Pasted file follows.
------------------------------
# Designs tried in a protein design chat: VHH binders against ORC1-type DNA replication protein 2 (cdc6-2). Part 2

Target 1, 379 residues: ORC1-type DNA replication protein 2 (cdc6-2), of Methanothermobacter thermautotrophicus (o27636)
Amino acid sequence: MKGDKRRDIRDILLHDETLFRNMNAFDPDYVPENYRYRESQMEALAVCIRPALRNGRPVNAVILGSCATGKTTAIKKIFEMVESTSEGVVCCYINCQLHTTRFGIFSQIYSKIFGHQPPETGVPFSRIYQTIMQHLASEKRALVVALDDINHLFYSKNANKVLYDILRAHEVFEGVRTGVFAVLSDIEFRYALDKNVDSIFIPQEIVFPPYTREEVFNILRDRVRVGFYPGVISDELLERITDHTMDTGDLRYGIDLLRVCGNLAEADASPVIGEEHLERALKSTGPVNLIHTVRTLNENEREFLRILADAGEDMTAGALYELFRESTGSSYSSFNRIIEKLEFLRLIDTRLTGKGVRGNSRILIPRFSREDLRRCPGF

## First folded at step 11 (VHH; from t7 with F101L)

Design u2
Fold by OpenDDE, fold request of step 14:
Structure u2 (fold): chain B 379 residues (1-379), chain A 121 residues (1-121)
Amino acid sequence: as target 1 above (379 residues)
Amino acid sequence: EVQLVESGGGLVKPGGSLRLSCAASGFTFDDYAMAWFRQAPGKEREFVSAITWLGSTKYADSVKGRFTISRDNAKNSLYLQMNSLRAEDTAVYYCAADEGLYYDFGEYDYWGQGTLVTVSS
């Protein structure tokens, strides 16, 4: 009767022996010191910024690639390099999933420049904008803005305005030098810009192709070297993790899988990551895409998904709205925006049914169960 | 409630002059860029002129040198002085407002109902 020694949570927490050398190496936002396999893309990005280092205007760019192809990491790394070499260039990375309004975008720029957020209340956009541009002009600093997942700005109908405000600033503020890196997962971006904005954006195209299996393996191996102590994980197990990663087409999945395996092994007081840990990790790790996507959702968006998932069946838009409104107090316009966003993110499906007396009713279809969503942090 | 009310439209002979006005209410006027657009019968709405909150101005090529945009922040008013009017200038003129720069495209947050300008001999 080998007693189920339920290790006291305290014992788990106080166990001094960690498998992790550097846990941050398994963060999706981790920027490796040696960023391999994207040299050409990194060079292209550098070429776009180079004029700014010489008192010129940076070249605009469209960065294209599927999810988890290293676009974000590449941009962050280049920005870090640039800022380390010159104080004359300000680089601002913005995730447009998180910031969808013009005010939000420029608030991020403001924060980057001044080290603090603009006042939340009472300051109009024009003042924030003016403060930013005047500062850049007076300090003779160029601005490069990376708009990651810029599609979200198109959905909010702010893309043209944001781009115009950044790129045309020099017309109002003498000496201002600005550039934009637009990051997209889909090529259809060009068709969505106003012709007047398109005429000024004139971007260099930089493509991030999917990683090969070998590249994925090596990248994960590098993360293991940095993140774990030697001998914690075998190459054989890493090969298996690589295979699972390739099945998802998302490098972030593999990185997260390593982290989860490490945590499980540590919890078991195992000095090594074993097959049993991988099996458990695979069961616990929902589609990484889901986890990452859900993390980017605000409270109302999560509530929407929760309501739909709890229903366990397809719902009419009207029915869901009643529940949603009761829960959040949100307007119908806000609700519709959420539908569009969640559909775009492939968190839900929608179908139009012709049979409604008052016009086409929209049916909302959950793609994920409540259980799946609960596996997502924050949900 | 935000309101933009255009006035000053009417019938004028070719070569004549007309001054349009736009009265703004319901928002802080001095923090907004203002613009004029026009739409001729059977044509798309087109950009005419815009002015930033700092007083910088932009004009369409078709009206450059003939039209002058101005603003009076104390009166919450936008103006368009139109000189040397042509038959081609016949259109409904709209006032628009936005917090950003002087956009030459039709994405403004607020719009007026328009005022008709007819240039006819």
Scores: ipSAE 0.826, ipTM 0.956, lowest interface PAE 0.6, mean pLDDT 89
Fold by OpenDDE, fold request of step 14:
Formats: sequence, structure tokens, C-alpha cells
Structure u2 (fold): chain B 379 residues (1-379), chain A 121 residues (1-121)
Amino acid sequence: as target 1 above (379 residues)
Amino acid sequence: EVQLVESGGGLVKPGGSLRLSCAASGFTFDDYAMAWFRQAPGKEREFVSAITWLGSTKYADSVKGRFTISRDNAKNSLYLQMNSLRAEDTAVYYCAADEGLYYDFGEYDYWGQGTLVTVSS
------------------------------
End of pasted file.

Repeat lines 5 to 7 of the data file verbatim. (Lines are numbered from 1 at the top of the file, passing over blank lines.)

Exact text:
Design u2
Fold by OpenDDE, fold request of step 14:
Structure u2 (fold): chain B 379 residues (1-379), chain A 121 residues (1-121)